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Assessing and promoting civil and minority rights in South Africa.

[Source: Daily Maverick by Stephen Grootes.]

For South Africans who have become so cynical over the last few years that they have lost faith in the criminal justice system, or justice whatsoever, the last week has served as mere confirmation of their view. The case around Deputy Higher Education Minister Mduduzi Manana, who has admitted to assaulting a woman at a nightclub, appears to prove that a class of people have been created who are able to act as if they are above the law because they are in fact de facto above the law. He is not the only person who behaves this way, but the first to get caught on camera in such a way that journalists can drop the word “allegedly” from their reports. The reaction to his non-arrest, and then the gestures of support for him, reveal exactly how our political system has created a legally connected upper class, the people who assume they really are above the rest of us.

It is important to start with this point. If someone ever tries to convince you that in fact the law has treated Deputy Higher Education Minister Mduduzi Manana in the same way that it would have treated anyone else, ask them this question: What would have happened if a man whose identity and location was known had been caught on camera attacking a deputy minister in the same way that Manana attacked this woman? That should be the end of their argument, and justify your view that Manana has been treated differently.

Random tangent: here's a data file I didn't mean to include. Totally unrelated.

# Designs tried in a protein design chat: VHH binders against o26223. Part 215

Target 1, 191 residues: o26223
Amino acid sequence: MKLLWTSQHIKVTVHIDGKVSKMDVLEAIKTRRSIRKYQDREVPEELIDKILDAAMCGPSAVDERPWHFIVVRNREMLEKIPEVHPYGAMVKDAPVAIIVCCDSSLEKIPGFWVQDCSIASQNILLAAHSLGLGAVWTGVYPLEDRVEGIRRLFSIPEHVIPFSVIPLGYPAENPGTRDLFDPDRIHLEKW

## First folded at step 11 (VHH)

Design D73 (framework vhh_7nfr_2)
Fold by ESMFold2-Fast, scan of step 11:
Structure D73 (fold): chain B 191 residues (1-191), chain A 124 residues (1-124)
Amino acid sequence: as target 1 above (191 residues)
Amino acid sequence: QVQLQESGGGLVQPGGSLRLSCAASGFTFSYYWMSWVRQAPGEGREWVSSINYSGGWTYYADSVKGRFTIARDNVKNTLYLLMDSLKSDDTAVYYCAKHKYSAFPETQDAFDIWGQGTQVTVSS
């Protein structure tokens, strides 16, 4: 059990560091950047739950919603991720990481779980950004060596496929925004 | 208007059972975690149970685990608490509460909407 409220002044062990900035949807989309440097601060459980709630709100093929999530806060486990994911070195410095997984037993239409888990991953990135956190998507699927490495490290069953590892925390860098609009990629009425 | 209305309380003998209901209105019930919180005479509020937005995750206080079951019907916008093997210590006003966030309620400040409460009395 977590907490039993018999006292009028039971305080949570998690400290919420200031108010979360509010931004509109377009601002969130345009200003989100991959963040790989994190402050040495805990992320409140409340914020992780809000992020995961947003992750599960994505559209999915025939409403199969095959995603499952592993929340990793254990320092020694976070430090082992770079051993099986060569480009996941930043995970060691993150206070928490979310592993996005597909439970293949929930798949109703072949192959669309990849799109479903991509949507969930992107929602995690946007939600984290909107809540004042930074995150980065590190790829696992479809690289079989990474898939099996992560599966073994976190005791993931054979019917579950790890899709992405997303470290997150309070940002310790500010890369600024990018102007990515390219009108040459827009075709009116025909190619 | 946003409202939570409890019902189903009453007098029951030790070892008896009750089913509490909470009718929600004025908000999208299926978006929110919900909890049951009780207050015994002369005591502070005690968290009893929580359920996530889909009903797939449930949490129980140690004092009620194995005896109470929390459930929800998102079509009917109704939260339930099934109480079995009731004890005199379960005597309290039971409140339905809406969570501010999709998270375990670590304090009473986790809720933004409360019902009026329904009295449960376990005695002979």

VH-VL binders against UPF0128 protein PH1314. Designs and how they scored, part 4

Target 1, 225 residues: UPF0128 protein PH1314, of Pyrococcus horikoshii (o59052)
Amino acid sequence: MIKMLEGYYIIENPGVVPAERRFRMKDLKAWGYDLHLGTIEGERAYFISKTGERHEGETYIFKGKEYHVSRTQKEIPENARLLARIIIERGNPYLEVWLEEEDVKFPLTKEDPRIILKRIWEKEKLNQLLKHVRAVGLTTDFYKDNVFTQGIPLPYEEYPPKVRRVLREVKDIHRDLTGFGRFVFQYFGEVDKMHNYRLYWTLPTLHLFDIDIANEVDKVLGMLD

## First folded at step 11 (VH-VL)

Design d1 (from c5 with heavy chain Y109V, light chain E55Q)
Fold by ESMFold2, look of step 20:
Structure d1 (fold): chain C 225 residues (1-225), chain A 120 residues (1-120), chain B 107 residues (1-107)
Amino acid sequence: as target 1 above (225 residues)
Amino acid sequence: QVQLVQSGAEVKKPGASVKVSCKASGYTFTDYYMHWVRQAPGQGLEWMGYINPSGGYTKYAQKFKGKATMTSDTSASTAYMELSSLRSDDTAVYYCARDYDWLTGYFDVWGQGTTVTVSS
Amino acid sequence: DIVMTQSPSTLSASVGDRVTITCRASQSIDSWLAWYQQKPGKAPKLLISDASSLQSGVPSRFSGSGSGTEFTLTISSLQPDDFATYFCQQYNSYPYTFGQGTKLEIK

One of the reasons that so many urban middle-class people have reacted so angrily to this is not just that the evidence was caught on video – it’s that Manana is of a relatively low rank in the ANC policy class. He is a deputy minister about whom most people would not have heard of before this incident. He was given the position by President Jacob Zuma as a reward for standing up to Julius Malema back when he was still in charge of the ANC Youth League. This means that he is unlikely to have much of a constituency of his own, and is one of those figures who is purely dependent on Zuma’s political patronage. And patronage it must be. What, you have to ask yourself, does a Deputy Minister of Higher Education do anyway? It’s a ministry that was considered superfluous until 2009, and was possibly created entirely with Blade Nzimande in mind.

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South Africa at a Glance
57 700 000 (mid 2018 estimate)
4.9% y/y in September 2018 (CPI) & +6.2 y/y in September 2018 (PPI)
-0.7% q/q (2nd quarter of 2018)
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